Facebook is a social networking phenomenon without a doubt, but it can also be misleading. Unless you keep your account really private or you’re really, really picky, you probably have more Facebook friends than you should. Let’s face it, most of the people on your Facebook friends list aren’t really your friends at all.
When I see someone with, say, 400 friends, I have to wonder, how many of these people do they actually know? You know what it’s like, that cringing feeling when some random person that you graduated high school with sends you a Friend Request. Never mind that you never even uttered two words to each other in high school. You probably have a few of those on your account.
Just say you’re an average Facebook Joe. You have 50 to 100 Facebook friends. But how many of them would you call in case of emergency? How many would you deem remotely suitable to be Godparents to your kids? How many of them would you trust to even babysit your kids?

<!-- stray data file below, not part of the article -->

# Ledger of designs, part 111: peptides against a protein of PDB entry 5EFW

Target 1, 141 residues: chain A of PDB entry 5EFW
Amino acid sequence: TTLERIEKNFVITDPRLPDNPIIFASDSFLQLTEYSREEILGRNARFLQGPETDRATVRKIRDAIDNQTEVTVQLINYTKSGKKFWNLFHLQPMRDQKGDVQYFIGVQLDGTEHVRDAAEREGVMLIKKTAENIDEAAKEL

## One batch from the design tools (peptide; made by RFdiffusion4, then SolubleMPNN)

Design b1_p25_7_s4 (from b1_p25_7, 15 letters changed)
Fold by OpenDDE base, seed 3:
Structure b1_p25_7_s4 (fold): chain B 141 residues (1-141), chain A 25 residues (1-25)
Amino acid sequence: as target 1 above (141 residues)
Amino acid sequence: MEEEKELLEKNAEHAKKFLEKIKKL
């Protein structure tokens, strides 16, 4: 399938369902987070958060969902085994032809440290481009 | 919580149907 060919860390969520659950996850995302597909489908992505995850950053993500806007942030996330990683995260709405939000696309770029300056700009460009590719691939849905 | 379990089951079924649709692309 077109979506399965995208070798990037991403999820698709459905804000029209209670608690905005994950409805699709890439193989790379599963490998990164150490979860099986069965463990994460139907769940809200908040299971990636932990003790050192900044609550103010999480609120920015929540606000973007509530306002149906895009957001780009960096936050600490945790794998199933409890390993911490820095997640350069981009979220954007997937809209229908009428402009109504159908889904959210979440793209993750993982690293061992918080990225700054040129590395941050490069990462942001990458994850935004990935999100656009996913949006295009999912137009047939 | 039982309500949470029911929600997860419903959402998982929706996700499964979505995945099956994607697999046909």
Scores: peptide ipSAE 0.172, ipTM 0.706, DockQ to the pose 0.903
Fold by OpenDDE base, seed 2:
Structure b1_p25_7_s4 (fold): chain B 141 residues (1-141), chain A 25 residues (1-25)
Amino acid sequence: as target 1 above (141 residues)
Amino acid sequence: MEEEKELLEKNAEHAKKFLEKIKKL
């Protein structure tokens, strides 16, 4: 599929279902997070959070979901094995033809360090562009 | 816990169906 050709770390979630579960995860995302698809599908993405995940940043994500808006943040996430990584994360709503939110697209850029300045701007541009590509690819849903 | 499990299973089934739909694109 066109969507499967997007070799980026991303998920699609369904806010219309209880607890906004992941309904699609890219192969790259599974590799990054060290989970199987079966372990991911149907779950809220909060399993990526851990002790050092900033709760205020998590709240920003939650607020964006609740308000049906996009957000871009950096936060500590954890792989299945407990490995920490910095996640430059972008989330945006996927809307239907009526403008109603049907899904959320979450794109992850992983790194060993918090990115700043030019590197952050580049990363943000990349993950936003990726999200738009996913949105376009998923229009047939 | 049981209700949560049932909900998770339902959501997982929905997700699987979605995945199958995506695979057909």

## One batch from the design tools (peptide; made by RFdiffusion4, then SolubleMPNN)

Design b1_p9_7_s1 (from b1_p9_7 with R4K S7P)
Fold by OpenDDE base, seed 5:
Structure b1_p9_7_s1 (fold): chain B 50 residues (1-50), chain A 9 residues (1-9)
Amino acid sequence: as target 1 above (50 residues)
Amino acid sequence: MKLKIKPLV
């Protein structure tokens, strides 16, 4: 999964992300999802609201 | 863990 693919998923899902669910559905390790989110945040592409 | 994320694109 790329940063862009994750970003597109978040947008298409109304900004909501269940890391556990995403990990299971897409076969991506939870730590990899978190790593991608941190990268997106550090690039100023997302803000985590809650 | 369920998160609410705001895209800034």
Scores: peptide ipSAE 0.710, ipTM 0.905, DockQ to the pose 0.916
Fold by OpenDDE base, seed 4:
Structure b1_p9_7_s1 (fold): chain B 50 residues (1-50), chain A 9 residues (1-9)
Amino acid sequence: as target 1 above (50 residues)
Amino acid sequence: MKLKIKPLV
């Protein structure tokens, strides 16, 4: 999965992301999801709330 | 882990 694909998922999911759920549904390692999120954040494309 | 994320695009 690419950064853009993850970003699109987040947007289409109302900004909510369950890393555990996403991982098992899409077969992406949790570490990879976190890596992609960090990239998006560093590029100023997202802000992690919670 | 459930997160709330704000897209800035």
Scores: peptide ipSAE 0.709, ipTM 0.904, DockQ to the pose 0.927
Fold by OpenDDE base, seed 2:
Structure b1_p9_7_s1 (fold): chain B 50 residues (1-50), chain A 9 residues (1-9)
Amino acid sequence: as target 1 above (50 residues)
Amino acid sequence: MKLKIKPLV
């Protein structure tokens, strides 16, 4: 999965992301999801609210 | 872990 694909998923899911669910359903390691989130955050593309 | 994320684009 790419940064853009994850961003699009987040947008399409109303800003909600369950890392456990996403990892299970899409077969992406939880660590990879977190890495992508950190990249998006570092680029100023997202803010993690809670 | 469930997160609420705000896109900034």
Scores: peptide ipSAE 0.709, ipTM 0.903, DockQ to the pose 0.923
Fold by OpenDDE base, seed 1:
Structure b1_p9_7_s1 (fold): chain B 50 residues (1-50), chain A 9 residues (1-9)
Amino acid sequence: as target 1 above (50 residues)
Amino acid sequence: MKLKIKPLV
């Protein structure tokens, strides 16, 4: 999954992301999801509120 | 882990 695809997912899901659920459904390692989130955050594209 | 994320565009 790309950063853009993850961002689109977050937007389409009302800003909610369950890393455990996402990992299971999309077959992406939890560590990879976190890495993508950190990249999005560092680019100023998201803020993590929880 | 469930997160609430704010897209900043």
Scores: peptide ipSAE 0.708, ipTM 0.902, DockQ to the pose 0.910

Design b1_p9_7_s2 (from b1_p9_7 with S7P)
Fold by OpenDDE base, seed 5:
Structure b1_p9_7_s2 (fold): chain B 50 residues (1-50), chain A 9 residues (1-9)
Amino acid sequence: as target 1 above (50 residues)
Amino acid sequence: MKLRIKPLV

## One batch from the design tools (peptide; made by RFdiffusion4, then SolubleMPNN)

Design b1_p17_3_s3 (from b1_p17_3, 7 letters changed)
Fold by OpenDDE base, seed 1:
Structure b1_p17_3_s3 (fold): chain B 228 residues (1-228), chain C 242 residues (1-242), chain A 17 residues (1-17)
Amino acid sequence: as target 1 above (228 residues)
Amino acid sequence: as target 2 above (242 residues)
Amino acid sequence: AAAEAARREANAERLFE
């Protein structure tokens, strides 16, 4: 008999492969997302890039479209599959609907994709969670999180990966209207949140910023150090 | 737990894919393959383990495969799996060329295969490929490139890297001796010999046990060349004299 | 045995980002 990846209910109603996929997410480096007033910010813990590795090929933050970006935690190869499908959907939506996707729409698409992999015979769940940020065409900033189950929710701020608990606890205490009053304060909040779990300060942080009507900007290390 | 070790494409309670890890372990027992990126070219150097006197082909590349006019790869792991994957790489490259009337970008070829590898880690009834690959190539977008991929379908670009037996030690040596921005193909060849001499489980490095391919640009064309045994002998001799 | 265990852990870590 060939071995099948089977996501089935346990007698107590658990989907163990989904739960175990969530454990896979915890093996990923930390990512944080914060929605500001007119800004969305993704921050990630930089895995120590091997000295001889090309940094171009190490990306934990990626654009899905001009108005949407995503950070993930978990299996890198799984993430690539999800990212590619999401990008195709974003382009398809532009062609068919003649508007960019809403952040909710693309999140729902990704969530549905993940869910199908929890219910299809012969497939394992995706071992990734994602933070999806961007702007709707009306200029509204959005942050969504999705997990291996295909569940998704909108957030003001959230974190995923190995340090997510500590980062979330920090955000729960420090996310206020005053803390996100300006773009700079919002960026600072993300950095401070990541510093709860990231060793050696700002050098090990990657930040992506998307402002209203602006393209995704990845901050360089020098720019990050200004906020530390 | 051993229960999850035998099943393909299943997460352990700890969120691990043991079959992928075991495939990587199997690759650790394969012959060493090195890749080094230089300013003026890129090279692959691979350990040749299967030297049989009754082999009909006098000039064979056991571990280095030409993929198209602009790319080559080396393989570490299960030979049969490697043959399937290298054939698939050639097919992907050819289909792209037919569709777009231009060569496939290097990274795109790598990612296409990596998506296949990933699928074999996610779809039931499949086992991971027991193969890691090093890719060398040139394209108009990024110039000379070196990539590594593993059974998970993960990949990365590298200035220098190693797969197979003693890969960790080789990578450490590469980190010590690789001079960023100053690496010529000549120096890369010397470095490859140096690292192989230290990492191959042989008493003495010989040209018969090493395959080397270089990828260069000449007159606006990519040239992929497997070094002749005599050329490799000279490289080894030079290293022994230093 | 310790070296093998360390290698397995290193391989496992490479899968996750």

How many of your Facebook friends have you seen in the light of day since, say, 1992? Would all of them recognize you if they passed you in the mall? Cripes, how many of them would attend your funeral?
And then there’s your opinion of them, these so-called Friends. How many of your Facebook friends have you changed your Privacy Settings on? That is, they can’t post to your Wall, they can’t view your photos because in reality you don’t really know who they are and don’t trust them to have access to that stuff.
How many friends have you changed your Notification Settings on, so you don’t have to read how many times they played Farkle or Bejeweled Blitz or you don’t have to view the endless uploads of corny family vacation pics they’ve posted. Do you really care if their kid is potty training and do you want the blow by blow synopsis?
Facebook should change the “Friends” label. Maybe it should be “People You Know” or something, but even that’s not accurate. “Stalkers” might be a good name, in some cases. “People I May Have Been in the Same Room With Once” may be even better.
Anyway, next time you get a Facebook Friend request, think long and hard before you accept it. Of course, Facebook etiquette is to Accept and then worry about it later. Lord knows you wouldn’t want to offend your old college roommate’s cousin’s sister in law. But next time you get a random Friend request, take a moment to yourself and ponder: Do I even know this person? And do I even care?
And then click the Accept button like we all do. And enjoy your new “Friend’s” Farkle scores and potty training updates until the end of time— or until you scroll over the “Hide” button on your news wall.